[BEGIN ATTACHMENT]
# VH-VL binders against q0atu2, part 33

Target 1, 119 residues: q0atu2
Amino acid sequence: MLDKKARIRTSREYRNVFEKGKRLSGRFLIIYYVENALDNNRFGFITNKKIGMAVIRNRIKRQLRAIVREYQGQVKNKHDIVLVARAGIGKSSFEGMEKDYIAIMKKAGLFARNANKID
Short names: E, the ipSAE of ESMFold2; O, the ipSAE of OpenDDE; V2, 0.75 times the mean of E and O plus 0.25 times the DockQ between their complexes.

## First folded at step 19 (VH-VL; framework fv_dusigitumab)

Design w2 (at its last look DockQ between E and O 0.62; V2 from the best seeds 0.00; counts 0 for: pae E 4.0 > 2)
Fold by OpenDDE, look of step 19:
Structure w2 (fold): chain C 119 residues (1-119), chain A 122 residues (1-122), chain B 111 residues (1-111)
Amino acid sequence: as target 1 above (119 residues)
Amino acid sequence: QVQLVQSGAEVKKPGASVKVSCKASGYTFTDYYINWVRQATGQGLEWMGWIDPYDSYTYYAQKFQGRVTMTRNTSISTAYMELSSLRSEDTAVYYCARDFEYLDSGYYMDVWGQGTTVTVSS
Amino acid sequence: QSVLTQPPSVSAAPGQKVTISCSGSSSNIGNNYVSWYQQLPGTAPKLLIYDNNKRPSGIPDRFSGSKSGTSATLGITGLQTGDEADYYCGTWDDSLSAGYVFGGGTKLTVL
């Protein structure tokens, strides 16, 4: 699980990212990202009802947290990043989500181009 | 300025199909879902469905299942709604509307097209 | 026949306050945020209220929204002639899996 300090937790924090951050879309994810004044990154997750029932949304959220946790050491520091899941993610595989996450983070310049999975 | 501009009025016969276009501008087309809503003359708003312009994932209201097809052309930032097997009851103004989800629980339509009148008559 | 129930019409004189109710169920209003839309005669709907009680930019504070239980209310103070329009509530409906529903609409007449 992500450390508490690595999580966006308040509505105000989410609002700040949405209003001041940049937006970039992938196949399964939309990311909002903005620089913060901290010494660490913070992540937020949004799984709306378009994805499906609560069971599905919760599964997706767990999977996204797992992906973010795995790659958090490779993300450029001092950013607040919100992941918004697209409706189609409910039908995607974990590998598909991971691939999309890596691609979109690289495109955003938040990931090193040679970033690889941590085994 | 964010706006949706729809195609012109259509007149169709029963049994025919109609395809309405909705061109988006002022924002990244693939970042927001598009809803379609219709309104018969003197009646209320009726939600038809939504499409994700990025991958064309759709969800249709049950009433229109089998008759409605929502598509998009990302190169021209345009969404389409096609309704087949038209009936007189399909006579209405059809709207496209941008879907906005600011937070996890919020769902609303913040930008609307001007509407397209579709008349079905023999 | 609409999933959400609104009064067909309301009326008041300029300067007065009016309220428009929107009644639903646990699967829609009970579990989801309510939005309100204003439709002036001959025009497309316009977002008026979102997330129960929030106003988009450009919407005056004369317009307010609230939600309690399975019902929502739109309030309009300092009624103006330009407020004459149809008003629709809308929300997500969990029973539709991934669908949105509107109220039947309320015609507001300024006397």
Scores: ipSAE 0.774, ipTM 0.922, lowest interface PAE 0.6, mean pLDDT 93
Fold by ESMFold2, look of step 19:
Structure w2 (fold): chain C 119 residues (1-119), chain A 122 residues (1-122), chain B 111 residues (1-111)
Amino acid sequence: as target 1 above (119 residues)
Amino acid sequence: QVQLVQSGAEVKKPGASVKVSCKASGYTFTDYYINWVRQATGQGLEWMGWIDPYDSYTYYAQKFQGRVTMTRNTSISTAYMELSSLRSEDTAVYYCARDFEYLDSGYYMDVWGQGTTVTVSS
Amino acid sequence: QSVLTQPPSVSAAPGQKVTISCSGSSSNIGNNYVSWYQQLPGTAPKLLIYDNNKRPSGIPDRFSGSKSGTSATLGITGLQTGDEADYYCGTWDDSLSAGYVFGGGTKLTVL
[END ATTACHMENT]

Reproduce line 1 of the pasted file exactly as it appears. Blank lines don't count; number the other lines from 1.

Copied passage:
# VH-VL binders against q0atu2, part 33